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50 - Prepare a bootable USB drive using linux commands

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The following is taken from a post by David Mathog at

We have a lot of computers with a broken Award BIOS (version F9 for the Gigabyte MA785GMT-UD2H) that is insanely picky about what must be on a USB key if it is going to boot. 

For instance, the BIOS compatibility (memtest86+) test at not only didn't run, it wasn't even displayed as an option in the HDD list! I tried a bunch of USB installers (some from the pendrivelinux site) and USB how to's, including the ones about how to make the USB look like a zip drive, and the only success was by installing syslinux with RMPrepUSB on Windows. By essentially working backwards from the USB stick it produced, and with a lot of help from the author of that package, I finally came up with a series of more or less standard linux commands that would generate a bootable USB stick for this BIOS. Hopefully the next person who runs into this BIOS issue will find this post and can save themselves a lot of time and effort.

The USB stick used is a SanDisk Cruzer Blade 4GB. Using a different stick would only change the number of Cylinders in the following (to adjust to the size of that disk). 
The device on this machine is /dev/sdb, use what is appropriate on your machine or this could munch other disks!!!

#wipe the beginning of the disk. Here the first 4M.
dd if=/dev/zero of=/dev/sdb bs=4k count=1k

# partition the USB stick so that H=255,Sec=63, and C*H*S is
# the size of the disk (or slightly smaller). This is KEY.
# I used the grub4dos installer option in RMPrepUSB to see
# what geometry the BIOS would accept. It turned out that if
# a second partition was created, or the ends of this one
# changed around, the linux kernel would use its own logical
# geometry information for the drive, which would then be used
# in turn by mkfs.vfat. That is, even if it was set to the CHS
# I wanted with fdisk or sfdisk, if there was any inconsistency,
# the kernel would fall back to its own representation instead
# of using the CHS specified. Note the math for the values
# below: 489*255*63= 7855785, 7855785 = 7855722+63
# The partition starts at sector 63 since that worked in the one
# produced by RMprepUSB, and there was no good reason to change it.
# create a text file

cat > <<EOD
unit: sectors

/dev/sdb1 : start= 63, size= 7855722, Id= c, bootable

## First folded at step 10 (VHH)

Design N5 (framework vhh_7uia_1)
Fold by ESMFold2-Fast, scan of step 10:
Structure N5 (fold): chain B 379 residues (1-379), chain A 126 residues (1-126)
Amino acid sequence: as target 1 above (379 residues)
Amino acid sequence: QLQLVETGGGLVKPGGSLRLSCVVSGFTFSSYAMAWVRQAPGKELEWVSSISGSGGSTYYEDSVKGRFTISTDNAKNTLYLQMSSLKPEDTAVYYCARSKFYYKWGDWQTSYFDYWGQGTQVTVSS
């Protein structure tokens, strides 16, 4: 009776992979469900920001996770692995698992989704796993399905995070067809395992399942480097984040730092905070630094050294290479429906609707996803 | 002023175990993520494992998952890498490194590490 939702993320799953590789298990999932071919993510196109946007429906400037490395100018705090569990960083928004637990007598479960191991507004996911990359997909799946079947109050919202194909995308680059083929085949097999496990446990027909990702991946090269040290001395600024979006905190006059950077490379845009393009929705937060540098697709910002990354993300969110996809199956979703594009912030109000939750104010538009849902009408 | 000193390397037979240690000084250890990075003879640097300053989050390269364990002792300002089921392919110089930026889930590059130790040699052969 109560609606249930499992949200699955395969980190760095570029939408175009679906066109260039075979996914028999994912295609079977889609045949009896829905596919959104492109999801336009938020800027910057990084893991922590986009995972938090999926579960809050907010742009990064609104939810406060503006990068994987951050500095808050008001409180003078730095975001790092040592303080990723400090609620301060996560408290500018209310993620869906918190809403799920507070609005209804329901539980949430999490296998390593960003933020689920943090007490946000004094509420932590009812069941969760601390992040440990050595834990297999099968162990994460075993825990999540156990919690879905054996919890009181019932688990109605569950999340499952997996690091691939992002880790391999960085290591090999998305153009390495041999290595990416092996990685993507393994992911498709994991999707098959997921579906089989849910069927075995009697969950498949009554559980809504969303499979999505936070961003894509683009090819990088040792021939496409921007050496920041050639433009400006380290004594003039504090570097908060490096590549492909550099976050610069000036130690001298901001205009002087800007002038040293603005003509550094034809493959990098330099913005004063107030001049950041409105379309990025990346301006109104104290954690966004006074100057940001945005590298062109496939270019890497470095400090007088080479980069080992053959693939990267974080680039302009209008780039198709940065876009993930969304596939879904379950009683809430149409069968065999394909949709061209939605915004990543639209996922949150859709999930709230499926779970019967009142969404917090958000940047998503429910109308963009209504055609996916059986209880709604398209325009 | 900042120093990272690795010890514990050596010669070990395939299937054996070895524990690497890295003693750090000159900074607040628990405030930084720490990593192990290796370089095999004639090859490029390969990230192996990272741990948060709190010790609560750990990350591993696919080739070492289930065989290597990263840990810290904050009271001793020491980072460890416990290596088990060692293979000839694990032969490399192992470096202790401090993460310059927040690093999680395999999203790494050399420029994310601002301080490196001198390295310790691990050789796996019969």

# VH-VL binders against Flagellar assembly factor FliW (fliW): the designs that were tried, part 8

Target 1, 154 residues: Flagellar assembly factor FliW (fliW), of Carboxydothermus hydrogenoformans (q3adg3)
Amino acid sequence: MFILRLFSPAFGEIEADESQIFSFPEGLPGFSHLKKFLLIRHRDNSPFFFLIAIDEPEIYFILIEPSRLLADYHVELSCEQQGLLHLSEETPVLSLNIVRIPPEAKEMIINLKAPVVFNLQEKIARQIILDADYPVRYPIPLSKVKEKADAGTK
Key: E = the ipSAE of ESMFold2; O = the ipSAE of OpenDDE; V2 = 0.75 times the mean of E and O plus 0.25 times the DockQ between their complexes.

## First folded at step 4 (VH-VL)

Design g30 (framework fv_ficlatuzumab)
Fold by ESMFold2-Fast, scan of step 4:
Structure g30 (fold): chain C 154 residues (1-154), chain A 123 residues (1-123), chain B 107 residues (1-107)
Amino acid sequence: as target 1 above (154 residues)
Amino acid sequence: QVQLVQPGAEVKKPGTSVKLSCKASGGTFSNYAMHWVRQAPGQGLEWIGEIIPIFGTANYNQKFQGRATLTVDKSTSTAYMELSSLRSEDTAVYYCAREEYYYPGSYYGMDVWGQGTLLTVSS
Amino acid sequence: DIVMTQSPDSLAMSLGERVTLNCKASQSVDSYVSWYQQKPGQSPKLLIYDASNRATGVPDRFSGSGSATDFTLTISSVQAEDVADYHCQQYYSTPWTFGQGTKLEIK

/dev/sdb2 : start= 0, size= 0, Id= 0
/dev/sdb3 : start= 0, size= 0, Id= 0
/dev/sdb4 : start= 0, size= 0, Id= 0

sfdisk -f -C489 -H255 -S63 /dev/sdb <

# Install fat32 in the one partition.
# Install master and partition boot blocks.
# ms-sys is from
mkfs.vfat -F 32 -n Test /dev/sdb1
./ms-sys -H 255 -w /dev/sdb
./ms-sys -p -H 255 -w /dev/sdb1

# at this point for some odd reason syslinux tends to go nuts if run
# immediately, looping like crazy on
# file is read only, overwrite anyway (y/n) ?
# so unplug the drive, plug it in again, wait for it to automount
# then do:
umount /dev/sdb1
syslinux /dev/sdb1

Test with:

qemu /dev/sdb

and it boots into syslinux. Test by booting on the target machine and:

1. it shows up in the HDD list (after pressing F12 to get to the boot list)
2. it does not stop with a "boot error"
3. it does not stop with an "operating system not found"
4. it ends up with the expected syslinux text on the screen

That is all as it should be, since there is nothing else on the disk for syslinux to transfer control to.

At this point one can install whatever linux distro or other tools are desired on the USB stick. Since mine was for recovery purposes, I used
PLD Rescue ( (see below) is from that site too.

cd /tmp
mkdir foo
mkdir usb
umount /dev/sdb1
mount /dev/sdb1 /tmp/usb
mount -o loop,exec /tmp/RCDx86_11_02.iso /tmp/foo
cd usb
unzip /tmp/
cd ../foo
cp rescue.cpi ../usb
cd boot/isolinux
cp initrd.ide vmlinuz memtest /tmp/usb
umount /dev/sdb1

This USB Flash key was displayed in the HDD boot menu and booted into PLD on the target machines, despite everything that Award BIOS put in the way to prevent it.

The following variant also creates an extra small empty partition which may help to increase success with some BIOSes.

cat > <<EOD
unit: sectors

/dev/sdb1 : start= 63, size= 7855596, Id= c, bootable
/dev/sdb2 : start= 7855659, size= 126, Id!
/dev/sdb3 : start= 0, size= 0, Id= 0
/dev/sdb4 : start= 0, size= 0, Id= 0


David Mathog

Updated on Aug 16, 2011 by Steve Si (Version 10)